9 Turkey Bacon Brands, Ranked Worst To Best

Bacon is a favorite breakfast side for many people. Others don't eat or like pork, and many avoid red meat altogether. For those looking for a great breakfast side dish that doesn't contain pork, turkey bacon gives bacon lovers a run for their money. It's also a good choice for those concerned with sustainability since raising turkeys has less of an environmental impact than raising pigs.

How do the two side dishes compare? Pork bacon comes from a single, fatty cut of pig meat that is then cured. Turkey bacon, on the other hand, is made by processing various turkey parts together. It contains fewer calories and less saturated fat than its pork cousin. Most brands I tested stated what type of turkey meat they used on the package, such as chopped turkey or turkey thigh.

While most of these selections don't taste quite like bacon, turkey bacon can be a suitable substitute for bacon, depending on your dish. You might even want to add turkey bacon to your Thanksgiving turkey recipes for an ironic twist on a classic upgrade. For ranking, I selected many of the most readily available turkey bacon brands to compare the cooking processes, flavor, and nutritional value. While few tasted like pork, there was a wide range of flavorful options. Here are turkey bacon brands ranked from worst to best.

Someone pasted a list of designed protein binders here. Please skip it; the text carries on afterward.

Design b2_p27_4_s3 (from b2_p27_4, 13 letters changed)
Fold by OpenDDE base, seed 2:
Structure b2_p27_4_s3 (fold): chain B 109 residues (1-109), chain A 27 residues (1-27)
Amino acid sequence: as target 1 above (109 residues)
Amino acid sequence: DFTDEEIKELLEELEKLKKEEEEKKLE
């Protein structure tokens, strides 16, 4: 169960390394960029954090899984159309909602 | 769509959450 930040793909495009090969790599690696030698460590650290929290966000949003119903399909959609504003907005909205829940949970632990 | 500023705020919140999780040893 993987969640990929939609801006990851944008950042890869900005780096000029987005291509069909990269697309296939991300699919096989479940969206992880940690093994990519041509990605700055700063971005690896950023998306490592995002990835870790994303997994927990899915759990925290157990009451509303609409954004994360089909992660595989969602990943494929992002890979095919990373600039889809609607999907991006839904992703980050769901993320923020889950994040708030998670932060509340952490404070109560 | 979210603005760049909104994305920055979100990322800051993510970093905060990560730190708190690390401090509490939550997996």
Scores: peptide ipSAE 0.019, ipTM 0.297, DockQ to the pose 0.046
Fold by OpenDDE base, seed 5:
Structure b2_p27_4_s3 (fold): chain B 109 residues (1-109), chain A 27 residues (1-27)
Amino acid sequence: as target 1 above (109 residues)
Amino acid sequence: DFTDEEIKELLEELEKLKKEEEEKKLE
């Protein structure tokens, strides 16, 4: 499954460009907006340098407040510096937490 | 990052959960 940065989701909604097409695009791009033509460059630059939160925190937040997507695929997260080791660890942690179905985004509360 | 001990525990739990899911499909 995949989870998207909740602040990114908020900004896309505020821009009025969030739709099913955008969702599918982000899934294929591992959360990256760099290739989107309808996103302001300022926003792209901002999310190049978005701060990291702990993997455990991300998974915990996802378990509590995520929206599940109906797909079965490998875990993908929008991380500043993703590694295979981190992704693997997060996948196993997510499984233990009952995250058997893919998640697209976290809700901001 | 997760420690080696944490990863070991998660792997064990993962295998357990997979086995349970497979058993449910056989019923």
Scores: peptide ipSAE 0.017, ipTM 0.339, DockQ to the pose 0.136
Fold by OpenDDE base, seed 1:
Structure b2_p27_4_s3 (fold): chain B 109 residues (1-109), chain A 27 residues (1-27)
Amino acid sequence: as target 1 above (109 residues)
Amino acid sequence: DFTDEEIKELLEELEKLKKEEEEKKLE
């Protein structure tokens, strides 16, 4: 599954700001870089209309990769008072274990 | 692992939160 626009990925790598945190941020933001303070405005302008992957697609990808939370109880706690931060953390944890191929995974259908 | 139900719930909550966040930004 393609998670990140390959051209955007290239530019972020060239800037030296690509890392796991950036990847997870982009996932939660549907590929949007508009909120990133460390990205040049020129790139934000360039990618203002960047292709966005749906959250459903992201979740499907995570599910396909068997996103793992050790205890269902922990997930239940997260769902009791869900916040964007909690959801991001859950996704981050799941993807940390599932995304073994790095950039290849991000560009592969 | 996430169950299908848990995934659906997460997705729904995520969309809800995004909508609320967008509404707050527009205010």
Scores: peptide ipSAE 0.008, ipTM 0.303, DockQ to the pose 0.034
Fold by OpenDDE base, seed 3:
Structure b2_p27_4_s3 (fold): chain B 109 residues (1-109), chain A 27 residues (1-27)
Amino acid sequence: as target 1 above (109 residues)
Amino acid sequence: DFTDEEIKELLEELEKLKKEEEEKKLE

9. Butterball Turkey Bacon Original

When you think of turkey, the Butterball brand has set itself apart as the premiere choice for this poultry. The name is practically synonymous with Thanksgiving, and now, Butterball wants you to think of it for buying your turkey bacon. Choosing Butterball turkey bacon should be a no-brainer since this company strictly carries turkey products. I was hopeful it would be a top-ranked choice, but sadly, the turkey bacon was disappointing on several levels.

The package contained so much liquid that, when opened, it spilled all over the floor, so be careful if you purchase it. The slices were slimy but delicate and thin, tearing easily in the pan when flipped. The meat looked very processed, with a too-smooth appearance. After cooking for the recommended nine minutes, the result was too chewy, more like the consistency of deli bologna. It did taste like turkey, but it was too mild and rather bland. This brand is also American Heart Association (AHA) approved, and you can find it at most major grocery stores for generally around $4, but the appearance and taste were enough to land it in last place.

8. Butterball Turkey Bacon Lower Sodium